Union Views: Time for a chat?
Steen Vive 

November 8th, 2021

This article is more than 2 years old.

“Don’t worry (ooh, ooh ooh ooh oo-ooh ooh oo-ooh) be happy” (photo: Pixabay)

Do you want to change how you work? Do you want more challenges? Here is an insider’s tip: have a chat with your manager.

Whatever makes you happy
It is simple. Pursue what makes you happy and motivated: whether that is more variety in your work or more time with your family. 

If something needs to change in your working life, it is your responsibility to speak up – and speak up before it is too late. 

And as well as task meetings, ask your manager for a development meeting. Don’t just rely on your annual performance review. 

Be specific and honest
Say in advance that you would like to discuss your personal situation at work. This will give your manager a chance to prepare. 

At the meeting, be concrete and honest about your wishes and ambitions, whether you want more responsibility, more flexible working hours or more recognition within the team.

Accepting “No”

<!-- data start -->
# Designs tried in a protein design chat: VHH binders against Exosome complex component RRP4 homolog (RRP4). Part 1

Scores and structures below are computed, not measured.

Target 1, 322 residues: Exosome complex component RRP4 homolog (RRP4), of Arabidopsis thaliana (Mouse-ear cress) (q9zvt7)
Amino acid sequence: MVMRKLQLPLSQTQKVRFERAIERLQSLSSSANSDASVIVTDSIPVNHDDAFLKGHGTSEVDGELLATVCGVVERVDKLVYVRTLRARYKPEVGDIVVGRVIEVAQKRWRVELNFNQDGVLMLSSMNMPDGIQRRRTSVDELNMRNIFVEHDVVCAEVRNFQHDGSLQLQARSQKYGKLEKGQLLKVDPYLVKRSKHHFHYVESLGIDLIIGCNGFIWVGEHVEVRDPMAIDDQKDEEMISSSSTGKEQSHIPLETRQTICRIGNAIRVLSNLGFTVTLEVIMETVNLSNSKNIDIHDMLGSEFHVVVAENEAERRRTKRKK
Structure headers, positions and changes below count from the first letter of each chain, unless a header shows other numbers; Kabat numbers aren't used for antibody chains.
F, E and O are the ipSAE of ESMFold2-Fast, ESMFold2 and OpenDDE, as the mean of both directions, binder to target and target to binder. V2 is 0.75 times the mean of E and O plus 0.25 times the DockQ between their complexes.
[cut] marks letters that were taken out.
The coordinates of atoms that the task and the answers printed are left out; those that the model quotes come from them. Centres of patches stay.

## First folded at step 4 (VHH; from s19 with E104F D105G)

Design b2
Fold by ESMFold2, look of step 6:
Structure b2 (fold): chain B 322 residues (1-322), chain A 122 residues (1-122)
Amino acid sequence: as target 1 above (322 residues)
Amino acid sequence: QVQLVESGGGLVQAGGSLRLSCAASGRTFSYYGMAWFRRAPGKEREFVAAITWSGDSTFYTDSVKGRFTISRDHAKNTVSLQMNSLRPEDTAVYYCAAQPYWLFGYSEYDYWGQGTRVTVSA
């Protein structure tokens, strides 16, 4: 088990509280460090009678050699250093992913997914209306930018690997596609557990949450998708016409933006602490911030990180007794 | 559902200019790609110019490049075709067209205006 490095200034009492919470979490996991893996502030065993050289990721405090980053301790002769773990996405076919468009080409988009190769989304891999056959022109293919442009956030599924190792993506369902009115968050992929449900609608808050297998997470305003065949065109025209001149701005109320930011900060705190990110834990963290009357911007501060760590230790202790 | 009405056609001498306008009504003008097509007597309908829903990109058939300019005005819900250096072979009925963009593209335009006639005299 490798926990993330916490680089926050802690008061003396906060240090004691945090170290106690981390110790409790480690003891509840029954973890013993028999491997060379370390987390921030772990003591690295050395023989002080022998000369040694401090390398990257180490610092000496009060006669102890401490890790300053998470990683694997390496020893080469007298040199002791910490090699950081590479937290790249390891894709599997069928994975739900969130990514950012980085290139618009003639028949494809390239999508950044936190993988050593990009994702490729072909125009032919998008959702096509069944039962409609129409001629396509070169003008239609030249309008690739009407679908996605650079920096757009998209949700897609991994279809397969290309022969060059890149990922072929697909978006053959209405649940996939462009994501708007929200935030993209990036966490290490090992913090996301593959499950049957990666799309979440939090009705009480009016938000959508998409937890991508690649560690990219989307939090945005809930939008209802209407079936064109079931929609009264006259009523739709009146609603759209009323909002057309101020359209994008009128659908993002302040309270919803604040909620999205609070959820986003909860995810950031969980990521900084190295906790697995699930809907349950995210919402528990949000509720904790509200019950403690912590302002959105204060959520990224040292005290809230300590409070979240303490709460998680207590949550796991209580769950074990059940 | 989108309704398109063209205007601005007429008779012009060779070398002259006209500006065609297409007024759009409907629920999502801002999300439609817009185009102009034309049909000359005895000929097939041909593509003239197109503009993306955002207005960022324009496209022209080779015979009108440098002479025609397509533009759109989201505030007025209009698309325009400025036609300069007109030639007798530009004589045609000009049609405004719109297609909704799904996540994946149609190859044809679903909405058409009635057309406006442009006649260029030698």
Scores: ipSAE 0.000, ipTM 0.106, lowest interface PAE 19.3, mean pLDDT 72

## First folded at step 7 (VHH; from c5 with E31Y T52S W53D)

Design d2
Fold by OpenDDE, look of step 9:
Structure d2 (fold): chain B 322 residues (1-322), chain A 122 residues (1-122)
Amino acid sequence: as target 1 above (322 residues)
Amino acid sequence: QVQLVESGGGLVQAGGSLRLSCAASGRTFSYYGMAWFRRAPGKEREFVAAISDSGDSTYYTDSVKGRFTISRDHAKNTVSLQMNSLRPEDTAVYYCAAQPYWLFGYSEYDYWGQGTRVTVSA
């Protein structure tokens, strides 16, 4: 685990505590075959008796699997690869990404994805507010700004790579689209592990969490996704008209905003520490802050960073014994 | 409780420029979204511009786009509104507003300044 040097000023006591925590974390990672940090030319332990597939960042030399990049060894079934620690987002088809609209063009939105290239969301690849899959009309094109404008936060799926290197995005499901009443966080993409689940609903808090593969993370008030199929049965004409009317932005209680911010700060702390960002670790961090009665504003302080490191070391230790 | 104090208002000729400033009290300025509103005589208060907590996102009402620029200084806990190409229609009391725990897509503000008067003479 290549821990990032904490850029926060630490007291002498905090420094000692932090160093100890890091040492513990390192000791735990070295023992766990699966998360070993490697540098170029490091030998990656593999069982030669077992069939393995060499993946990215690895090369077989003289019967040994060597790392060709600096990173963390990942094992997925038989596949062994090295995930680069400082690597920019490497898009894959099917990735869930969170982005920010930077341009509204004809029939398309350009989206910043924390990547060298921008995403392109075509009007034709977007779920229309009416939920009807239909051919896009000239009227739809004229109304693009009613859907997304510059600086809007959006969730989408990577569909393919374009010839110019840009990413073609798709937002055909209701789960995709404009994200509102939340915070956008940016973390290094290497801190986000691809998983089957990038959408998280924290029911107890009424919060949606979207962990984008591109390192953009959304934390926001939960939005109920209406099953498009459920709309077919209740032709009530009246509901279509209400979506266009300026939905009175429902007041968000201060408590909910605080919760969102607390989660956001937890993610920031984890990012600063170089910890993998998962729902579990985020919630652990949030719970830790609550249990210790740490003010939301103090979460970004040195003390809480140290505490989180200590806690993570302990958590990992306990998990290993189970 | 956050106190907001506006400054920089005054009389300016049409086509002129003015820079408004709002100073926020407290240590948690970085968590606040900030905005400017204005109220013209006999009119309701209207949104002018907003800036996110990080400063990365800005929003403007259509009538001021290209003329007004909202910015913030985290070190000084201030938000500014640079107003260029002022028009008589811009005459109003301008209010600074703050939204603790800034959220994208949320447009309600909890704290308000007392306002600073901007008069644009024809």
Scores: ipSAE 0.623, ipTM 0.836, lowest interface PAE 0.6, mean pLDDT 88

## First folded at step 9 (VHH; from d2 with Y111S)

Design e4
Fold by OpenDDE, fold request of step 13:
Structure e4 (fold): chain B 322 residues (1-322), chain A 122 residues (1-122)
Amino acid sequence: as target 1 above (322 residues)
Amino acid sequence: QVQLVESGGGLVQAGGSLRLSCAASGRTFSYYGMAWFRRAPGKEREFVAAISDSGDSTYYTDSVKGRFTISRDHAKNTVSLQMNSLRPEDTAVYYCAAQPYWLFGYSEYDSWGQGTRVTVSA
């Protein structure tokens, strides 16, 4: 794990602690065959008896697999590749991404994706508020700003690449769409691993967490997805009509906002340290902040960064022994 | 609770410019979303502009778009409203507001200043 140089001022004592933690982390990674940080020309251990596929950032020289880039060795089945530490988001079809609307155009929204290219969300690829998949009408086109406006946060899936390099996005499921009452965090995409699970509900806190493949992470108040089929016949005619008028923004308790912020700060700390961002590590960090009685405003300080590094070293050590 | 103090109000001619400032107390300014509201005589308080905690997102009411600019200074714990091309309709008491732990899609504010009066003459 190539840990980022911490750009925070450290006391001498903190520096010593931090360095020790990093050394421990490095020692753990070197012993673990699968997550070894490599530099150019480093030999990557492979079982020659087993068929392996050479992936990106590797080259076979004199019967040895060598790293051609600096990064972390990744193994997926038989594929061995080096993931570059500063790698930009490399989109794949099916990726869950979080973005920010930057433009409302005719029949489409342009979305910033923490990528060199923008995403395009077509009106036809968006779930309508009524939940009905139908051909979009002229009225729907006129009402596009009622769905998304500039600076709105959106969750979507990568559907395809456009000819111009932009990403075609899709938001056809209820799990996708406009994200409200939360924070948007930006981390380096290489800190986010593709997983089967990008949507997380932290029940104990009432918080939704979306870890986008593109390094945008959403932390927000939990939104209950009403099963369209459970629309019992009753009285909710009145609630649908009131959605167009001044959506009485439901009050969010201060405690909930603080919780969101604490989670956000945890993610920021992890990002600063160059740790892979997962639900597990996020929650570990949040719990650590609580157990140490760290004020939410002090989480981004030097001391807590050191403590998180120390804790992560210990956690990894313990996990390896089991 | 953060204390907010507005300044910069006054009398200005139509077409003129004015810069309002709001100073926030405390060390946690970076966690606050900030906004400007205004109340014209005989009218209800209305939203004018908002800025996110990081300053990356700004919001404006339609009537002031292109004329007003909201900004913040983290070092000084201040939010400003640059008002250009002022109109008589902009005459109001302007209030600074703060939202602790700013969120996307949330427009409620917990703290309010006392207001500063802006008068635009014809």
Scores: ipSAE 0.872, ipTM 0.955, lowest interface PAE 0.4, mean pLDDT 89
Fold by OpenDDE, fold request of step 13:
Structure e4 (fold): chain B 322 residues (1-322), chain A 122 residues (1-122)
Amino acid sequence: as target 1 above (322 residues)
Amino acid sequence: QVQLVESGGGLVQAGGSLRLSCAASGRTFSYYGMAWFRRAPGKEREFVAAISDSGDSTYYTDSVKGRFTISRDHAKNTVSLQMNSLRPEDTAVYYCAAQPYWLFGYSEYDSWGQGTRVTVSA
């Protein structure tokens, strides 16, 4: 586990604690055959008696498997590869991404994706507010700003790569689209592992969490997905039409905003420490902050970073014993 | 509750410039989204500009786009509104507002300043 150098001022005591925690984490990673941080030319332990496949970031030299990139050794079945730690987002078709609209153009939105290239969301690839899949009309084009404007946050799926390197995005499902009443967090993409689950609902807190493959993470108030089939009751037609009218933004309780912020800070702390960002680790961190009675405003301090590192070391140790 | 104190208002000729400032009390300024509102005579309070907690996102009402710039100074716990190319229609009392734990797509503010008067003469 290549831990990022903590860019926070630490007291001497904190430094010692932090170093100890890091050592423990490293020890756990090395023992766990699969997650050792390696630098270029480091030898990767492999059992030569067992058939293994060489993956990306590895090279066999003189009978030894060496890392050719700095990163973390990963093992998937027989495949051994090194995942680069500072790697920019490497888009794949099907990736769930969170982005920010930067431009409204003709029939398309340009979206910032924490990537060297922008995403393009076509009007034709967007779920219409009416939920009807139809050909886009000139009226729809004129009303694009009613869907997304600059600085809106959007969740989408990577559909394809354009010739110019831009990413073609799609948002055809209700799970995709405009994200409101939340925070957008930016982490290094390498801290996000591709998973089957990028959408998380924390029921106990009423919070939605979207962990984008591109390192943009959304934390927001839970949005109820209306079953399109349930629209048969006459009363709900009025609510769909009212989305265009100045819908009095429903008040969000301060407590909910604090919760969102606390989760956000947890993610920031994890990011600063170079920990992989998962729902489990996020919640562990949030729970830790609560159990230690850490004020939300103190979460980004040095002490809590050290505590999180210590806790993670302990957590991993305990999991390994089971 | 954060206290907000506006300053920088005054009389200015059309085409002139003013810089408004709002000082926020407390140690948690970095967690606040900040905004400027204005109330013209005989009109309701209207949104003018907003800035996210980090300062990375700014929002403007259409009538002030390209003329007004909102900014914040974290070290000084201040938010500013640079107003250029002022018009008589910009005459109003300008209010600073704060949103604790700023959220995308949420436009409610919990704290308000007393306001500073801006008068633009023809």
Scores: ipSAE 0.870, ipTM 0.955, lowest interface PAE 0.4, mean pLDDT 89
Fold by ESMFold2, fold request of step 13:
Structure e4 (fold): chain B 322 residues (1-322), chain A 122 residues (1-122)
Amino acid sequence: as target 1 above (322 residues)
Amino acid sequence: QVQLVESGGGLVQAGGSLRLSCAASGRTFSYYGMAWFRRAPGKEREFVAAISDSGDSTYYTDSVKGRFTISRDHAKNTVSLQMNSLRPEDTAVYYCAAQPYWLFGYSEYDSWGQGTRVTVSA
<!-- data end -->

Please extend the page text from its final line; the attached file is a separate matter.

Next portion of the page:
Will you be happy if your manager doesn’t want anything to change? If you can’t accept “no”, then what will you do? 

Don’t ask for too much and suggest solutions for how you can achieve what you want. Also, agree on what should happen next. Are you going to meet again or should HR be involved?

You need to be happy with your choices and options. But be realistic. If you aspire to a top management position, it is likely that you’ll be working more than 37 hours a week. Consider what is important to you and have that chat with your manager if necessary.

Tips for talking to your boss
– Don’t bottle up your frustration and let it all out at once. Talk to your manager about your concerns frequently
– Be clear and honest, and make suggestions for solutions
– Consider that your manager might say “no”. What are your options?
– Remember to plan for what could happen after the meeting


Steen Vive 

Steen is senior advisor at Djøf, the Danish Association of Lawyers and Economists. He is a blogger and manager of various projects aimed at generating jobs in the private sector. In this column he writes about trends and tendencies in the labour market. Follow him on Twitter @SteenVive.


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